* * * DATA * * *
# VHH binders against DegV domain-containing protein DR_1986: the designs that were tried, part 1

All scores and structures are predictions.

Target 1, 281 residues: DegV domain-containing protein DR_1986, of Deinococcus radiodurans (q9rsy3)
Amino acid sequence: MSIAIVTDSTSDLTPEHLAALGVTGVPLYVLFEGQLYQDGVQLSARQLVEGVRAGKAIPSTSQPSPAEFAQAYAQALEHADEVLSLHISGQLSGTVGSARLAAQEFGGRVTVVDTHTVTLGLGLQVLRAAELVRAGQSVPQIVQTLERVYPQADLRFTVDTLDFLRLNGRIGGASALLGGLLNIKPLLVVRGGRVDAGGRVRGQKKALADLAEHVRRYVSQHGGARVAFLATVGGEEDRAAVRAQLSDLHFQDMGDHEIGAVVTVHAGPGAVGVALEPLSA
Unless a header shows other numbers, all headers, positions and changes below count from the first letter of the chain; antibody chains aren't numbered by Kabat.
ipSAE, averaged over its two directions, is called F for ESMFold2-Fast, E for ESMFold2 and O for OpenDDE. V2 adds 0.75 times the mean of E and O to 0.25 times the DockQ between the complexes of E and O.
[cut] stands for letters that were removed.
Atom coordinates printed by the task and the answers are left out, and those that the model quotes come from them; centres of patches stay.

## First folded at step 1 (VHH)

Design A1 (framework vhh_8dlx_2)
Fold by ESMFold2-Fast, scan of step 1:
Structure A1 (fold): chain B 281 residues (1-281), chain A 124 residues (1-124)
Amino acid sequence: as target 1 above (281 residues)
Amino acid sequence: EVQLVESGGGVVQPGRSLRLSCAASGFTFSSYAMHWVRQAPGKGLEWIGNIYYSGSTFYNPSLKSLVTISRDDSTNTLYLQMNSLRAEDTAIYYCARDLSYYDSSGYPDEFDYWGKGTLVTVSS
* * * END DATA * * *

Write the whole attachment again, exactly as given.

# VHH binders against DegV domain-containing protein DR_1986: the designs that were tried, part 1

All scores and structures are predictions.

Target 1, 281 residues: DegV domain-containing protein DR_1986, of Deinococcus radiodurans (q9rsy3)
Amino acid sequence: MSIAIVTDSTSDLTPEHLAALGVTGVPLYVLFEGQLYQDGVQLSARQLVEGVRAGKAIPSTSQPSPAEFAQAYAQALEHADEVLSLHISGQLSGTVGSARLAAQEFGGRVTVVDTHTVTLGLGLQVLRAAELVRAGQSVPQIVQTLERVYPQADLRFTVDTLDFLRLNGRIGGASALLGGLLNIKPLLVVRGGRVDAGGRVRGQKKALADLAEHVRRYVSQHGGARVAFLATVGGEEDRAAVRAQLSDLHFQDMGDHEIGAVVTVHAGPGAVGVALEPLSA
Unless a header shows other numbers, all headers, positions and changes below count from the first letter of the chain; antibody chains aren't numbered by Kabat.
ipSAE, averaged over its two directions, is called F for ESMFold2-Fast, E for ESMFold2 and O for OpenDDE. V2 adds 0.75 times the mean of E and O to 0.25 times the DockQ between the complexes of E and O.
[cut] stands for letters that were removed.
Atom coordinates printed by the task and the answers are left out, and those that the model quotes come from them; centres of patches stay.

## First folded at step 1 (VHH)

Design A1 (framework vhh_8dlx_2)
Fold by ESMFold2-Fast, scan of step 1:
Structure A1 (fold): chain B 281 residues (1-281), chain A 124 residues (1-124)
Amino acid sequence: as target 1 above (281 residues)
Amino acid sequence: EVQLVESGGGVVQPGRSLRLSCAASGFTFSSYAMHWVRQAPGKGLEWIGNIYYSGSTFYNPSLKSLVTISRDDSTNTLYLQMNSLRAEDTAIYYCARDLSYYDSSGYPDEFDYWGKGTLVTVSS